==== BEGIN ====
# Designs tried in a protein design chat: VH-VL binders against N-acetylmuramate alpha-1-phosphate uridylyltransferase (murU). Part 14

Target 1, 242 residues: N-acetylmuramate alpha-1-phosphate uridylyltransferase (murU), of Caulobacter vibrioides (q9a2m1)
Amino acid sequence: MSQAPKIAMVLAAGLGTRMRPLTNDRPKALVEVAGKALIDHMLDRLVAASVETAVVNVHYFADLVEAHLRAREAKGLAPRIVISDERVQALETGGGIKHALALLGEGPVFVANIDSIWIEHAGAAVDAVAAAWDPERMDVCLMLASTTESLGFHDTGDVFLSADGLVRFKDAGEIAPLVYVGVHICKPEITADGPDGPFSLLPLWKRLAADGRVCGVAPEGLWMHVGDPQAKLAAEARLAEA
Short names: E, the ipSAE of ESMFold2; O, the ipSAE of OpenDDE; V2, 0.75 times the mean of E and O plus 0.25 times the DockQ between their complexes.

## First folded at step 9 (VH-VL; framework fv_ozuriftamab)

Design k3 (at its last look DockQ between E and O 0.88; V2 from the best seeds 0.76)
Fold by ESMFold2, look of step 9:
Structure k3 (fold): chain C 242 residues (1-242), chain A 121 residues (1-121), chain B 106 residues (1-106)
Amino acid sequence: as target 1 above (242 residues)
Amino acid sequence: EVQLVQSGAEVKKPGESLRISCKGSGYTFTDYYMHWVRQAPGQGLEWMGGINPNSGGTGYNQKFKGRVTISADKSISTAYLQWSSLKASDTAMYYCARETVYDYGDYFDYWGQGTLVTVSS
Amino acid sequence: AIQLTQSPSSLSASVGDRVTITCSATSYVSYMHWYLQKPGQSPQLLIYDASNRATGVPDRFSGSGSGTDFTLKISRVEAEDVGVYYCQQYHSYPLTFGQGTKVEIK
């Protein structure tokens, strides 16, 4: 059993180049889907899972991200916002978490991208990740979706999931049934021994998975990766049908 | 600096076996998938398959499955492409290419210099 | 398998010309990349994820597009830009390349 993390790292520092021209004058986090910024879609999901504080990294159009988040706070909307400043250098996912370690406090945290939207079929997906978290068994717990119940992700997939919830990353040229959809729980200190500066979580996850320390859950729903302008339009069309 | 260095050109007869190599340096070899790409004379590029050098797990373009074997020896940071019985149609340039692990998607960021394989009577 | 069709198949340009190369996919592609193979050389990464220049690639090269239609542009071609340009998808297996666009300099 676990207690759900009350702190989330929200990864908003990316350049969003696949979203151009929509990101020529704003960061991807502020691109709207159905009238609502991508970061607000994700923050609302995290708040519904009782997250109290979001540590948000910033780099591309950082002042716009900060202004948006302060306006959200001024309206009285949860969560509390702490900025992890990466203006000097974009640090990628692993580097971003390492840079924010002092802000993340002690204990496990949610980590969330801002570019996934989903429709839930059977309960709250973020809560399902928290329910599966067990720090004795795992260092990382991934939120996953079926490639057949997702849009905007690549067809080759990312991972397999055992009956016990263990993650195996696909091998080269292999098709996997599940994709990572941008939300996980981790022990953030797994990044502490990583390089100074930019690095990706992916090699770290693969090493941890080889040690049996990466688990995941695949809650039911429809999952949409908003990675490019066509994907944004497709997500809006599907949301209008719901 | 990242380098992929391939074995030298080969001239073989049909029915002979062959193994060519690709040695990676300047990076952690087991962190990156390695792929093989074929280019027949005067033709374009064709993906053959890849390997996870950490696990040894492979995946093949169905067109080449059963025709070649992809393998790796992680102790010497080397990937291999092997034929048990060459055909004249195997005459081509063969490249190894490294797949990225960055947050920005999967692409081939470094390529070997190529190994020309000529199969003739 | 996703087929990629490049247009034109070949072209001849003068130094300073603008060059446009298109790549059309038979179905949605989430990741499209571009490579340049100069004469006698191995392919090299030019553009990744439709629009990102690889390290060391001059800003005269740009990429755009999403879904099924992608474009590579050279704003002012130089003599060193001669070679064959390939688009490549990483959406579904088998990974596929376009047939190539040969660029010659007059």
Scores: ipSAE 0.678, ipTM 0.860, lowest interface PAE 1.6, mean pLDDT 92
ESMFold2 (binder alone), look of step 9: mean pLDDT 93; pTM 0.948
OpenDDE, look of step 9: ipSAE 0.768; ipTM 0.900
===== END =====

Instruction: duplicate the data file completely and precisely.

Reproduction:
# Designs tried in a protein design chat: VH-VL binders against N-acetylmuramate alpha-1-phosphate uridylyltransferase (murU). Part 14

Target 1, 242 residues: N-acetylmuramate alpha-1-phosphate uridylyltransferase (murU), of Caulobacter vibrioides (q9a2m1)
Amino acid sequence: MSQAPKIAMVLAAGLGTRMRPLTNDRPKALVEVAGKALIDHMLDRLVAASVETAVVNVHYFADLVEAHLRAREAKGLAPRIVISDERVQALETGGGIKHALALLGEGPVFVANIDSIWIEHAGAAVDAVAAAWDPERMDVCLMLASTTESLGFHDTGDVFLSADGLVRFKDAGEIAPLVYVGVHICKPEITADGPDGPFSLLPLWKRLAADGRVCGVAPEGLWMHVGDPQAKLAAEARLAEA
Short names: E, the ipSAE of ESMFold2; O, the ipSAE of OpenDDE; V2, 0.75 times the mean of E and O plus 0.25 times the DockQ between their complexes.

## First folded at step 9 (VH-VL; framework fv_ozuriftamab)

Design k3 (at its last look DockQ between E and O 0.88; V2 from the best seeds 0.76)
Fold by ESMFold2, look of step 9:
Structure k3 (fold): chain C 242 residues (1-242), chain A 121 residues (1-121), chain B 106 residues (1-106)
Amino acid sequence: as target 1 above (242 residues)
Amino acid sequence: EVQLVQSGAEVKKPGESLRISCKGSGYTFTDYYMHWVRQAPGQGLEWMGGINPNSGGTGYNQKFKGRVTISADKSISTAYLQWSSLKASDTAMYYCARETVYDYGDYFDYWGQGTLVTVSS
Amino acid sequence: AIQLTQSPSSLSASVGDRVTITCSATSYVSYMHWYLQKPGQSPQLLIYDASNRATGVPDRFSGSGSGTDFTLKISRVEAEDVGVYYCQQYHSYPLTFGQGTKVEIK
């Protein structure tokens, strides 16, 4: 059993180049889907899972991200916002978490991208990740979706999931049934021994998975990766049908 | 600096076996998938398959499955492409290419210099 | 398998010309990349994820597009830009390349 993390790292520092021209004058986090910024879609999901504080990294159009988040706070909307400043250098996912370690406090945290939207079929997906978290068994717990119940992700997939919830990353040229959809729980200190500066979580996850320390859950729903302008339009069309 | 260095050109007869190599340096070899790409004379590029050098797990373009074997020896940071019985149609340039692990998607960021394989009577 | 069709198949340009190369996919592609193979050389990464220049690639090269239609542009071609340009998808297996666009300099 676990207690759900009350702190989330929200990864908003990316350049969003696949979203151009929509990101020529704003960061991807502020691109709207159905009238609502991508970061607000994700923050609302995290708040519904009782997250109290979001540590948000910033780099591309950082002042716009900060202004948006302060306006959200001024309206009285949860969560509390702490900025992890990466203006000097974009640090990628692993580097971003390492840079924010002092802000993340002690204990496990949610980590969330801002570019996934989903429709839930059977309960709250973020809560399902928290329910599966067990720090004795795992260092990382991934939120996953079926490639057949997702849009905007690549067809080759990312991972397999055992009956016990263990993650195996696909091998080269292999098709996997599940994709990572941008939300996980981790022990953030797994990044502490990583390089100074930019690095990706992916090699770290693969090493941890080889040690049996990466688990995941695949809650039911429809999952949409908003990675490019066509994907944004497709997500809006599907949301209008719901 | 990242380098992929391939074995030298080969001239073989049909029915002979062959193994060519690709040695990676300047990076952690087991962190990156390695792929093989074929280019027949005067033709374009064709993906053959890849390997996870950490696990040894492979995946093949169905067109080449059963025709070649992809393998790796992680102790010497080397990937291999092997034929048990060459055909004249195997005459081509063969490249190894490294797949990225960055947050920005999967692409081939470094390529070997190529190994020309000529199969003739 | 996703087929990629490049247009034109070949072209001849003068130094300073603008060059446009298109790549059309038979179905949605989430990741499209571009490579340049100069004469006698191995392919090299030019553009990744439709629009990102690889390290060391001059800003005269740009990429755009999403879904099924992608474009590579050279704003002012130089003599060193001669070679064959390939688009490549990483959406579904088998990974596929376009047939190539040969660029010659007059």
Scores: ipSAE 0.678, ipTM 0.860, lowest interface PAE 1.6, mean pLDDT 92
ESMFold2 (binder alone), look of step 9: mean pLDDT 93; pTM 0.948
OpenDDE, look of step 9: ipSAE 0.768; ipTM 0.900